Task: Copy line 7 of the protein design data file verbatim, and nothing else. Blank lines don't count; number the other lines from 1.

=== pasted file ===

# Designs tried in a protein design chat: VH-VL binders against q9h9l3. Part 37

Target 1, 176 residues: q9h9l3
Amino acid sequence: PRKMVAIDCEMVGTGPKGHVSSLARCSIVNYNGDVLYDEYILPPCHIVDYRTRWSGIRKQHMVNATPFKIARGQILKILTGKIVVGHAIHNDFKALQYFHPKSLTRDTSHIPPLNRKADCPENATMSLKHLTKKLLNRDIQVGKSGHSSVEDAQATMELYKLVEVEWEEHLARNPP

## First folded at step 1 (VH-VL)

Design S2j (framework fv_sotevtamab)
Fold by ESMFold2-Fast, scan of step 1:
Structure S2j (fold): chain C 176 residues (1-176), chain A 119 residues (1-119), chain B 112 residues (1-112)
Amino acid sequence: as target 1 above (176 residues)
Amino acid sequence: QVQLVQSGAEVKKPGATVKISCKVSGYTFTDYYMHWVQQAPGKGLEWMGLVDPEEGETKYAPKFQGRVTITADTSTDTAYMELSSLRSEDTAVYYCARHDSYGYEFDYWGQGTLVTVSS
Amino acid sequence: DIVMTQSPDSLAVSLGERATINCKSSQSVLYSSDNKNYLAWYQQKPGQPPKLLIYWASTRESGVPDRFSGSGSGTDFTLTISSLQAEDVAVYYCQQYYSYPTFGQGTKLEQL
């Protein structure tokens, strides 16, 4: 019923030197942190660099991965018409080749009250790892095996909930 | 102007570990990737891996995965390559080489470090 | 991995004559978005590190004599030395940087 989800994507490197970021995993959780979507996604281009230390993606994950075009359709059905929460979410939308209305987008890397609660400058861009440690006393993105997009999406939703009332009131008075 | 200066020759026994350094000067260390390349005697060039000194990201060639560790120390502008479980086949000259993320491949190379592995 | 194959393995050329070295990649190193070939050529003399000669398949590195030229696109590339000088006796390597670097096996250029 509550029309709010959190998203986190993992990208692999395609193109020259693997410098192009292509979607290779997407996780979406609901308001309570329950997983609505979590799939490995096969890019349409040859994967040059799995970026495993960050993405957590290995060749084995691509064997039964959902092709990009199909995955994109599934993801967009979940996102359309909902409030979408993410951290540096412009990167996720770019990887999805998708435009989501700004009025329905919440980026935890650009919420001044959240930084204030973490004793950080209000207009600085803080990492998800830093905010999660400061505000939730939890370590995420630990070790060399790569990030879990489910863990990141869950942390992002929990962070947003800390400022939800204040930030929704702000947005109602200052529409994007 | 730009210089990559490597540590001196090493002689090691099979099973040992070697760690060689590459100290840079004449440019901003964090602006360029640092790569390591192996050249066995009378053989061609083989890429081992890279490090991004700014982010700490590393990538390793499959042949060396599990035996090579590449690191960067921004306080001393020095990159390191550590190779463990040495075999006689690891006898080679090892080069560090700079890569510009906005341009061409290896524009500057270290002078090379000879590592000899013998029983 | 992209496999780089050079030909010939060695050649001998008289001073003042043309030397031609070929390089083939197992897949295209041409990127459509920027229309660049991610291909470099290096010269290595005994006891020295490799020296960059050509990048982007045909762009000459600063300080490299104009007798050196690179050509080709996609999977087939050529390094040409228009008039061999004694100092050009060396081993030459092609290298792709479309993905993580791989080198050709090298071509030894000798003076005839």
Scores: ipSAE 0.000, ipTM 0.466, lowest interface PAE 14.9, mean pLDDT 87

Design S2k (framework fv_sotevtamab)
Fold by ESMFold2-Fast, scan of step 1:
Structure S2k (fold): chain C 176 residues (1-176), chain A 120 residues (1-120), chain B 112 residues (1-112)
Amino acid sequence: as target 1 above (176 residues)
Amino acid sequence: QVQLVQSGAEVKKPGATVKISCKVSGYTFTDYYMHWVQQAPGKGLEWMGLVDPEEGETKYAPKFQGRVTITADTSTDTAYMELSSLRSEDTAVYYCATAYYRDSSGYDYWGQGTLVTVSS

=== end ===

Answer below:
Structure S2j (fold): chain C 176 residues (1-176), chain A 119 residues (1-119), chain B 112 residues (1-112)